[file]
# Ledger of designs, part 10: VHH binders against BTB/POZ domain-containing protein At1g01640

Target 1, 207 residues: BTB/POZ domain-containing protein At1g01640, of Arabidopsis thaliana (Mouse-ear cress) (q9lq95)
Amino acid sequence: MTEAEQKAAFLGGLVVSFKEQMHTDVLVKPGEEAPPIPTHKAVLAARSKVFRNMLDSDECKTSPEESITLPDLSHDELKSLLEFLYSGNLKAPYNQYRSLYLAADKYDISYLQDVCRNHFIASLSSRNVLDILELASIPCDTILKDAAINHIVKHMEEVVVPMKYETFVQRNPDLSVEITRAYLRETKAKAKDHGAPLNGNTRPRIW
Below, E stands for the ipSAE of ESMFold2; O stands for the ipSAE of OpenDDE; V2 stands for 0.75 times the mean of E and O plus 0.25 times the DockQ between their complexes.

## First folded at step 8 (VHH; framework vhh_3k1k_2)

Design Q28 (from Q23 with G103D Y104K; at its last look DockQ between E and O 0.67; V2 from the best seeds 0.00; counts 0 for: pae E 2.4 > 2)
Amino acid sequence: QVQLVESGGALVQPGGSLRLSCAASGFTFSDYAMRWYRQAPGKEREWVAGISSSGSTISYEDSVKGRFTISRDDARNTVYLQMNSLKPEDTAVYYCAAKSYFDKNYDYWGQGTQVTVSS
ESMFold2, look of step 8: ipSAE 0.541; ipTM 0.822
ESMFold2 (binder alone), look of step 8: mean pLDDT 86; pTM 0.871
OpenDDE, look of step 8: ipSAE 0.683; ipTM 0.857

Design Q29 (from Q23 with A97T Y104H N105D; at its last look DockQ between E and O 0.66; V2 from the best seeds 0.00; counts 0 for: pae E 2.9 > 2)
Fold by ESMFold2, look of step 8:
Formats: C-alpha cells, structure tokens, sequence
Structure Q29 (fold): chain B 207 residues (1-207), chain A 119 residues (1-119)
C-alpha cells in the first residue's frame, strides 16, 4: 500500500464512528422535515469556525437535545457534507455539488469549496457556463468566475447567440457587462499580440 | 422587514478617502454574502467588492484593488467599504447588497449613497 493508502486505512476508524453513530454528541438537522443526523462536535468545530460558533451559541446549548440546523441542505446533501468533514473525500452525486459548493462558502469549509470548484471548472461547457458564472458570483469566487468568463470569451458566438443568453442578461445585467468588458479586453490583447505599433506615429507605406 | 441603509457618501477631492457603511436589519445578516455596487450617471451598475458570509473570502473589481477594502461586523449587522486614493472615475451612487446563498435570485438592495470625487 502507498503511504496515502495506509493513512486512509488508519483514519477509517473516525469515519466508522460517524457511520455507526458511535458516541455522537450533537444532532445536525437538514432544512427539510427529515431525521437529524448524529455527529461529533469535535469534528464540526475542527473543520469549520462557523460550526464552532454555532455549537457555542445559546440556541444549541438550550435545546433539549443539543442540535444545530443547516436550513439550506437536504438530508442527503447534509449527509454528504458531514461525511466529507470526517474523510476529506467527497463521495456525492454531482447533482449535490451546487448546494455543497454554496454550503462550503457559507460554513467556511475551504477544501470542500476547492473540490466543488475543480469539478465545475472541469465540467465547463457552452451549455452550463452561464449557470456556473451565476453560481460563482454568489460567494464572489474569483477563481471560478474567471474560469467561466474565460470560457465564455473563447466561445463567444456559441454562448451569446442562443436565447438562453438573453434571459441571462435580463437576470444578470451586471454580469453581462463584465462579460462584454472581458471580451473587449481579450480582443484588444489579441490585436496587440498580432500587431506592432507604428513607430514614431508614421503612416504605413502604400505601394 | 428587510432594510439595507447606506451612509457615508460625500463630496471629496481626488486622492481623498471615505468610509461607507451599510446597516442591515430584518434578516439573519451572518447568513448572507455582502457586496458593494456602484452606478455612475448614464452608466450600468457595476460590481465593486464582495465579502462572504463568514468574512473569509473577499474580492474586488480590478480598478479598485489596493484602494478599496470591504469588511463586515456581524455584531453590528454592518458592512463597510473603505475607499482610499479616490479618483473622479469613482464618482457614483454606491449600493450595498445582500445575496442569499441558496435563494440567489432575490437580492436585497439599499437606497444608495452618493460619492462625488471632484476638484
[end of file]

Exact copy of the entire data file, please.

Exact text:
# Ledger of designs, part 10: VHH binders against BTB/POZ domain-containing protein At1g01640

Target 1, 207 residues: BTB/POZ domain-containing protein At1g01640, of Arabidopsis thaliana (Mouse-ear cress) (q9lq95)
Amino acid sequence: MTEAEQKAAFLGGLVVSFKEQMHTDVLVKPGEEAPPIPTHKAVLAARSKVFRNMLDSDECKTSPEESITLPDLSHDELKSLLEFLYSGNLKAPYNQYRSLYLAADKYDISYLQDVCRNHFIASLSSRNVLDILELASIPCDTILKDAAINHIVKHMEEVVVPMKYETFVQRNPDLSVEITRAYLRETKAKAKDHGAPLNGNTRPRIW
Below, E stands for the ipSAE of ESMFold2; O stands for the ipSAE of OpenDDE; V2 stands for 0.75 times the mean of E and O plus 0.25 times the DockQ between their complexes.

## First folded at step 8 (VHH; framework vhh_3k1k_2)

Design Q28 (from Q23 with G103D Y104K; at its last look DockQ between E and O 0.67; V2 from the best seeds 0.00; counts 0 for: pae E 2.4 > 2)
Amino acid sequence: QVQLVESGGALVQPGGSLRLSCAASGFTFSDYAMRWYRQAPGKEREWVAGISSSGSTISYEDSVKGRFTISRDDARNTVYLQMNSLKPEDTAVYYCAAKSYFDKNYDYWGQGTQVTVSS
ESMFold2, look of step 8: ipSAE 0.541; ipTM 0.822
ESMFold2 (binder alone), look of step 8: mean pLDDT 86; pTM 0.871
OpenDDE, look of step 8: ipSAE 0.683; ipTM 0.857

Design Q29 (from Q23 with A97T Y104H N105D; at its last look DockQ between E and O 0.66; V2 from the best seeds 0.00; counts 0 for: pae E 2.9 > 2)
Fold by ESMFold2, look of step 8:
Formats: C-alpha cells, structure tokens, sequence
Structure Q29 (fold): chain B 207 residues (1-207), chain A 119 residues (1-119)
C-alpha cells in the first residue's frame, strides 16, 4: 500500500464512528422535515469556525437535545457534507455539488469549496457556463468566475447567440457587462499580440 | 422587514478617502454574502467588492484593488467599504447588497449613497 493508502486505512476508524453513530454528541438537522443526523462536535468545530460558533451559541446549548440546523441542505446533501468533514473525500452525486459548493462558502469549509470548484471548472461547457458564472458570483469566487468568463470569451458566438443568453442578461445585467468588458479586453490583447505599433506615429507605406 | 441603509457618501477631492457603511436589519445578516455596487450617471451598475458570509473570502473589481477594502461586523449587522486614493472615475451612487446563498435570485438592495470625487 502507498503511504496515502495506509493513512486512509488508519483514519477509517473516525469515519466508522460517524457511520455507526458511535458516541455522537450533537444532532445536525437538514432544512427539510427529515431525521437529524448524529455527529461529533469535535469534528464540526475542527473543520469549520462557523460550526464552532454555532455549537457555542445559546440556541444549541438550550435545546433539549443539543442540535444545530443547516436550513439550506437536504438530508442527503447534509449527509454528504458531514461525511466529507470526517474523510476529506467527497463521495456525492454531482447533482449535490451546487448546494455543497454554496454550503462550503457559507460554513467556511475551504477544501470542500476547492473540490466543488475543480469539478465545475472541469465540467465547463457552452451549455452550463452561464449557470456556473451565476453560481460563482454568489460567494464572489474569483477563481471560478474567471474560469467561466474565460470560457465564455473563447466561445463567444456559441454562448451569446442562443436565447438562453438573453434571459441571462435580463437576470444578470451586471454580469453581462463584465462579460462584454472581458471580451473587449481579450480582443484588444489579441490585436496587440498580432500587431506592432507604428513607430514614431508614421503612416504605413502604400505601394 | 428587510432594510439595507447606506451612509457615508460625500463630496471629496481626488486622492481623498471615505468610509461607507451599510446597516442591515430584518434578516439573519451572518447568513448572507455582502457586496458593494456602484452606478455612475448614464452608466450600468457595476460590481465593486464582495465579502462572504463568514468574512473569509473577499474580492474586488480590478480598478479598485489596493484602494478599496470591504469588511463586515456581524455584531453590528454592518458592512463597510473603505475607499482610499479616490479618483473622479469613482464618482457614483454606491449600493450595498445582500445575496442569499441558496435563494440567489432575490437580492436585497439599499437606497444608495452618493460619492462625488471632484476638484